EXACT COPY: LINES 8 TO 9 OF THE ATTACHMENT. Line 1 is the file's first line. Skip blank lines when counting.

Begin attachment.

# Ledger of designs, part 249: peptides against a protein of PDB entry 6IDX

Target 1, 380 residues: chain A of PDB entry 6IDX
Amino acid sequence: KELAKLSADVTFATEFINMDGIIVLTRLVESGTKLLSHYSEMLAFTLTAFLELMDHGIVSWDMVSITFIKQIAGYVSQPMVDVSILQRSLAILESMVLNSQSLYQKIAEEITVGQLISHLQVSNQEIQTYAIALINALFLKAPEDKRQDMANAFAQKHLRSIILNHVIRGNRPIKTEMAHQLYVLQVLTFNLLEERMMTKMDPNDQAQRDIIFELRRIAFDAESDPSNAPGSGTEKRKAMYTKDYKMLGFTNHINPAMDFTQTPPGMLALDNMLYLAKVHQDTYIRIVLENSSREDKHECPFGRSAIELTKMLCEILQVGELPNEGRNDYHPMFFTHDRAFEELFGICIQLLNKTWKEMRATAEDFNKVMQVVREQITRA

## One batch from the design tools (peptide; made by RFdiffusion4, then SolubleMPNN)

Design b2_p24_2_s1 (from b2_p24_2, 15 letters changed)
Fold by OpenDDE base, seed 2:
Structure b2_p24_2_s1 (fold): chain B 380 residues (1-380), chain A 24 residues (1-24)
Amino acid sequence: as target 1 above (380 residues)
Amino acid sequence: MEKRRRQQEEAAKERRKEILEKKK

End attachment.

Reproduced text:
Amino acid sequence: as target 1 above (380 residues)
Amino acid sequence: MEKRRRQQEEAAKERRKEILEKKK